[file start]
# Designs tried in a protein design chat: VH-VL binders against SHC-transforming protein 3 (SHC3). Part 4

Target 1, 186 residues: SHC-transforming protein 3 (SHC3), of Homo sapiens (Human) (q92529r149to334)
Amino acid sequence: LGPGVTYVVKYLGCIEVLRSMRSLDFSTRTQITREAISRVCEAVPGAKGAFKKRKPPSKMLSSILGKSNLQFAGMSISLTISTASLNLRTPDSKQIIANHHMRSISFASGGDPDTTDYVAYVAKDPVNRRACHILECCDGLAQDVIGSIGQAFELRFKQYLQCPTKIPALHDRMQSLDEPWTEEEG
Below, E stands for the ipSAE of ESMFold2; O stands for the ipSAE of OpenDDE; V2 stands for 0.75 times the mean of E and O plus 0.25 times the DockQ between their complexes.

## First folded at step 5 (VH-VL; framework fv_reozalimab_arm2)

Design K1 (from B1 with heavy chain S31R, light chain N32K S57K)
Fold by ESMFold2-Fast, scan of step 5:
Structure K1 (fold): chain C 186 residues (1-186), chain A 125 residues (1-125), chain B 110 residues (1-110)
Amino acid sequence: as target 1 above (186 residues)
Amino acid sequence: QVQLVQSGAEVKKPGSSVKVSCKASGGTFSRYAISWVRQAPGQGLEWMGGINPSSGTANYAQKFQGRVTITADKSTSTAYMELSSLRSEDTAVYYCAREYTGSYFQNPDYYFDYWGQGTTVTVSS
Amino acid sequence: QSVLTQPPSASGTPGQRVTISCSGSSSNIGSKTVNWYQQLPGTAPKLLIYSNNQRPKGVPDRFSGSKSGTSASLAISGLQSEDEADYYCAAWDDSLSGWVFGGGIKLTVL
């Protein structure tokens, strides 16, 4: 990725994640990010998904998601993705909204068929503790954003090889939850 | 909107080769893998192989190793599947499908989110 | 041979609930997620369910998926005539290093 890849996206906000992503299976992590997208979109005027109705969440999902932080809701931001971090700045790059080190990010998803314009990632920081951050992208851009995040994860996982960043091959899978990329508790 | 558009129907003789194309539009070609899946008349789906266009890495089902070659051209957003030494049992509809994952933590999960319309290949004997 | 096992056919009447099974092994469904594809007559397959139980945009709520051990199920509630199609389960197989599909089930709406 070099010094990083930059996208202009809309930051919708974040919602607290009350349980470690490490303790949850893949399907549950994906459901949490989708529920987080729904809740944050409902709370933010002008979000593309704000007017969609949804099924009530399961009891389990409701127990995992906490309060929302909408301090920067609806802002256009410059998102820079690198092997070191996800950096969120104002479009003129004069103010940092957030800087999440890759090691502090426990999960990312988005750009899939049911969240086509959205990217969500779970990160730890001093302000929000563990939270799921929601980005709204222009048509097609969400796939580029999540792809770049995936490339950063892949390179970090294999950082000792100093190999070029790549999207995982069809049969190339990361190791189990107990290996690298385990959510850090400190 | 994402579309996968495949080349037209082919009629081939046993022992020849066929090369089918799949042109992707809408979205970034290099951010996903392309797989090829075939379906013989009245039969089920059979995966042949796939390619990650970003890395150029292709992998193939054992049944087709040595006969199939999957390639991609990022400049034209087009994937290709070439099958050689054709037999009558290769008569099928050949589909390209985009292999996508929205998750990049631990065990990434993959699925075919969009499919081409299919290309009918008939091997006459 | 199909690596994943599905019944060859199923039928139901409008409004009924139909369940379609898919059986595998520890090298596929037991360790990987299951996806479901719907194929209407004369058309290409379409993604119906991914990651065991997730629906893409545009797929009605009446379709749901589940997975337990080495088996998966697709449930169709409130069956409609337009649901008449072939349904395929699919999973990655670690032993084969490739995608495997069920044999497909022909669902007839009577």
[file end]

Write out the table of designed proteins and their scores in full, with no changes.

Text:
# Designs tried in a protein design chat: VH-VL binders against SHC-transforming protein 3 (SHC3). Part 4

Target 1, 186 residues: SHC-transforming protein 3 (SHC3), of Homo sapiens (Human) (q92529r149to334)
Amino acid sequence: LGPGVTYVVKYLGCIEVLRSMRSLDFSTRTQITREAISRVCEAVPGAKGAFKKRKPPSKMLSSILGKSNLQFAGMSISLTISTASLNLRTPDSKQIIANHHMRSISFASGGDPDTTDYVAYVAKDPVNRRACHILECCDGLAQDVIGSIGQAFELRFKQYLQCPTKIPALHDRMQSLDEPWTEEEG
Below, E stands for the ipSAE of ESMFold2; O stands for the ipSAE of OpenDDE; V2 stands for 0.75 times the mean of E and O plus 0.25 times the DockQ between their complexes.

## First folded at step 5 (VH-VL; framework fv_reozalimab_arm2)

Design K1 (from B1 with heavy chain S31R, light chain N32K S57K)
Fold by ESMFold2-Fast, scan of step 5:
Structure K1 (fold): chain C 186 residues (1-186), chain A 125 residues (1-125), chain B 110 residues (1-110)
Amino acid sequence: as target 1 above (186 residues)
Amino acid sequence: QVQLVQSGAEVKKPGSSVKVSCKASGGTFSRYAISWVRQAPGQGLEWMGGINPSSGTANYAQKFQGRVTITADKSTSTAYMELSSLRSEDTAVYYCAREYTGSYFQNPDYYFDYWGQGTTVTVSS
Amino acid sequence: QSVLTQPPSASGTPGQRVTISCSGSSSNIGSKTVNWYQQLPGTAPKLLIYSNNQRPKGVPDRFSGSKSGTSASLAISGLQSEDEADYYCAAWDDSLSGWVFGGGIKLTVL
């Protein structure tokens, strides 16, 4: 990725994640990010998904998601993705909204068929503790954003090889939850 | 909107080769893998192989190793599947499908989110 | 041979609930997620369910998926005539290093 890849996206906000992503299976992590997208979109005027109705969440999902932080809701931001971090700045790059080190990010998803314009990632920081951050992208851009995040994860996982960043091959899978990329508790 | 558009129907003789194309539009070609899946008349789906266009890495089902070659051209957003030494049992509809994952933590999960319309290949004997 | 096992056919009447099974092994469904594809007559397959139980945009709520051990199920509630199609389960197989599909089930709406 070099010094990083930059996208202009809309930051919708974040919602607290009350349980470690490490303790949850893949399907549950994906459901949490989708529920987080729904809740944050409902709370933010002008979000593309704000007017969609949804099924009530399961009891389990409701127990995992906490309060929302909408301090920067609806802002256009410059998102820079690198092997070191996800950096969120104002479009003129004069103010940092957030800087999440890759090691502090426990999960990312988005750009899939049911969240086509959205990217969500779970990160730890001093302000929000563990939270799921929601980005709204222009048509097609969400796939580029999540792809770049995936490339950063892949390179970090294999950082000792100093190999070029790549999207995982069809049969190339990361190791189990107990290996690298385990959510850090400190 | 994402579309996968495949080349037209082919009629081939046993022992020849066929090369089918799949042109992707809408979205970034290099951010996903392309797989090829075939379906013989009245039969089920059979995966042949796939390619990650970003890395150029292709992998193939054992049944087709040595006969199939999957390639991609990022400049034209087009994937290709070439099958050689054709037999009558290769008569099928050949589909390209985009292999996508929205998750990049631990065990990434993959699925075919969009499919081409299919290309009918008939091997006459 | 199909690596994943599905019944060859199923039928139901409008409004009924139909369940379609898919059986595998520890090298596929037991360790990987299951996806479901719907194929209407004369058309290409379409993604119906991914990651065991997730629906893409545009797929009605009446379709749901589940997975337990080495088996998966697709449930169709409130069956409609337009649901008449072939349904395929699919999973990655670690032993084969490739995608495997069920044999497909022909669902007839009577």